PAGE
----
Staff Reporter

NEW DELHI: If Dalits and tribals in the country are being held for naxalite insurgency, the Muslim community is being prosecuted on charges of terrorism, human rights activist Harsh Mander said here on Tuesday.

“On the basis of scientific evidence it can be said that torture does not induce people to speak the truth. Rather it obscures the truth,” said Mr. Mander, addressing a press conference organised by human rights organisation Act Now for Harmony And Democracy (ANHAD) to bring to light illegal detention, arbitrary arrest and torture of five Muslim youths at Vadodara in Gujarat.

Referring to the manner in which people were taken away at random by the police, Mr. Mander said: “There is a pattern that exists in these cases. First, policemen in plain clothes pick up the individuals concerned and carry them away in vehicles which are not police cars. Next they are blindfolded and taken to farmhouses where they are tortured. The families are informed only later. Usually these victims do not have a criminal record.”

“If a person is a Muslim, then it is almost presumed that he is a terrorist and the burden of proof is on the individual to prove that he is not a terrorist,” Mr. Mander added.

Shabnam Hashmi of ANHAD said the five youths in Vadodara were arbitrarily picked up by the police on the pretext that they were planning to bomb the “Ganesh Visarjan” ceremony. “They were picked up on September 1 and 2. A few days later they were produced in court and the Vadodara Police Commissioner addressed a press conference where he alleged that the detainees had been in possession of a rocket launcher and sutli bombs,” she said, adding that two pieces of pipe had been identified as the so-called “rocket launcher”!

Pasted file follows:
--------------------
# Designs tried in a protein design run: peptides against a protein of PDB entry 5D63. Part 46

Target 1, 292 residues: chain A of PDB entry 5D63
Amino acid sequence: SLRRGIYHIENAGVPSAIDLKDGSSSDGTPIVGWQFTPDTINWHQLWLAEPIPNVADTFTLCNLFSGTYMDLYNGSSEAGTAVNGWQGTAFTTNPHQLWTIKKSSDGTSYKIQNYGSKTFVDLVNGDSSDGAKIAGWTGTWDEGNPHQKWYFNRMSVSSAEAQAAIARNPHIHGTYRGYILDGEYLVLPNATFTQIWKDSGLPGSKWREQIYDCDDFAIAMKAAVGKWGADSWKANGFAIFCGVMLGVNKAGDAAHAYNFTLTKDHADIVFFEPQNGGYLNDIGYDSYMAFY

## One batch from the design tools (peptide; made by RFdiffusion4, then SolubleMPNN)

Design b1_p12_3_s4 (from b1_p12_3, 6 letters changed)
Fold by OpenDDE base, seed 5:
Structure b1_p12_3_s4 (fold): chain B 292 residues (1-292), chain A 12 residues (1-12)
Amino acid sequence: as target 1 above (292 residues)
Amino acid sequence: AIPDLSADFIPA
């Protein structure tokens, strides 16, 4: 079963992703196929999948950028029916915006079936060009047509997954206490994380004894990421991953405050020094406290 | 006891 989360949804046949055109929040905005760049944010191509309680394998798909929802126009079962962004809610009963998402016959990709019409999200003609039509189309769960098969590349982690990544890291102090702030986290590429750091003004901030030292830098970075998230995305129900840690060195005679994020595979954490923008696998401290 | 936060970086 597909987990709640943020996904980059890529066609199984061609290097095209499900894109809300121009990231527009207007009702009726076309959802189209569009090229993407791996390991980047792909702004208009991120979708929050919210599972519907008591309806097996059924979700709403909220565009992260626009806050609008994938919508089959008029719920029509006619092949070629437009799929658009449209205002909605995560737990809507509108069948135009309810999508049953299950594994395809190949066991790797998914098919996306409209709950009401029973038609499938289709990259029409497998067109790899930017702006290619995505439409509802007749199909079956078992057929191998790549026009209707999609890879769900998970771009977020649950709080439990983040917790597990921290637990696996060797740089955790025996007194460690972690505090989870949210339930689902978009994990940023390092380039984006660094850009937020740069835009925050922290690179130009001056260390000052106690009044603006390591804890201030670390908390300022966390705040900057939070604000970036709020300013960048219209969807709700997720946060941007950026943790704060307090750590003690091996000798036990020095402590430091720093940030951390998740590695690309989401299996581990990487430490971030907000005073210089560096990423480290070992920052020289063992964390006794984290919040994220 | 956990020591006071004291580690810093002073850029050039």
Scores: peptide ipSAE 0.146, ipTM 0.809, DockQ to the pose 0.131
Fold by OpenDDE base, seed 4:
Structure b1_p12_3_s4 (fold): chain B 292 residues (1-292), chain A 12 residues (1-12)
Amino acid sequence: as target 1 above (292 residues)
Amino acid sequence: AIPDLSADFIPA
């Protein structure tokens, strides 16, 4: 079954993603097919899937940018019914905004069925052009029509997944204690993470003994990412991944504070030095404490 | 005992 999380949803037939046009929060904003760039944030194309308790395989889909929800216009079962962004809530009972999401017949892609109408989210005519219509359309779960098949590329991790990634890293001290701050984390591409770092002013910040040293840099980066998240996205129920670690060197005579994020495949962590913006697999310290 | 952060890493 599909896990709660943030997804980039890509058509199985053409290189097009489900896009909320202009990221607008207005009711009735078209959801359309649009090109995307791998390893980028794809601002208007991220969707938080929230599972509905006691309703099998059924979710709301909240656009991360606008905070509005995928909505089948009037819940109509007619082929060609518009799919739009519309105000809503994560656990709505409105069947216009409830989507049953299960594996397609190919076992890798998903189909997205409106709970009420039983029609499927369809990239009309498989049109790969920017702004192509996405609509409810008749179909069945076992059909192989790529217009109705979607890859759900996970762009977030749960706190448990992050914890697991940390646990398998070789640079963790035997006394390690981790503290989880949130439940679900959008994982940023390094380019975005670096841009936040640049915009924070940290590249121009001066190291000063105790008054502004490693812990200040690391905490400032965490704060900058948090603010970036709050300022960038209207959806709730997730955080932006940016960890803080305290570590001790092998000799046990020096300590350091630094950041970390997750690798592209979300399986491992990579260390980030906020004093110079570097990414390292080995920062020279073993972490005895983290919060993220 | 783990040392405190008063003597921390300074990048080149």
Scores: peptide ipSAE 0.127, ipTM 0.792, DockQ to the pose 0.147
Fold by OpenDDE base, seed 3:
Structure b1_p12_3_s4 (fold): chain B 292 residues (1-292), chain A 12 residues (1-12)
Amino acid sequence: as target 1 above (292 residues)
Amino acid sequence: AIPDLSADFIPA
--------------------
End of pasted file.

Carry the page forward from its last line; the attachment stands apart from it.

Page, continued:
“When the detainees were presented in court, their body language and their bodily condition indicated that they had been tortured,” Ms. Hashmi said, alleging that the youths had been detained just before a by-election on September 10 in order to rouse sentiments.

Ms. Hashmi said the National Commission for Minorities which had been approached in this regard has decided to send a team to Gujarat to investigate the case.

Grieving over the way her son had been treated by the police, young Zahir Abbas Amiruddin Shaikh’s mother Rehmat said: “My son received electric shocks nearly four times on each of the five days of his detention. I hope he does not lose his sanity.”

Naseem, whose 39-year-old husband Iqbal was also picked up, said: “My husband who was detained during this Ramzan month was not allowed to break his fast. Even after he was arrested, the police kept coming home and harassing us.”

Dwelling on the legal aspect of the arrest, advocate Vrinda Grover said: “The law does not provide for illegal detention of people. Detention of people in farmhouses which are not jails is illegal.”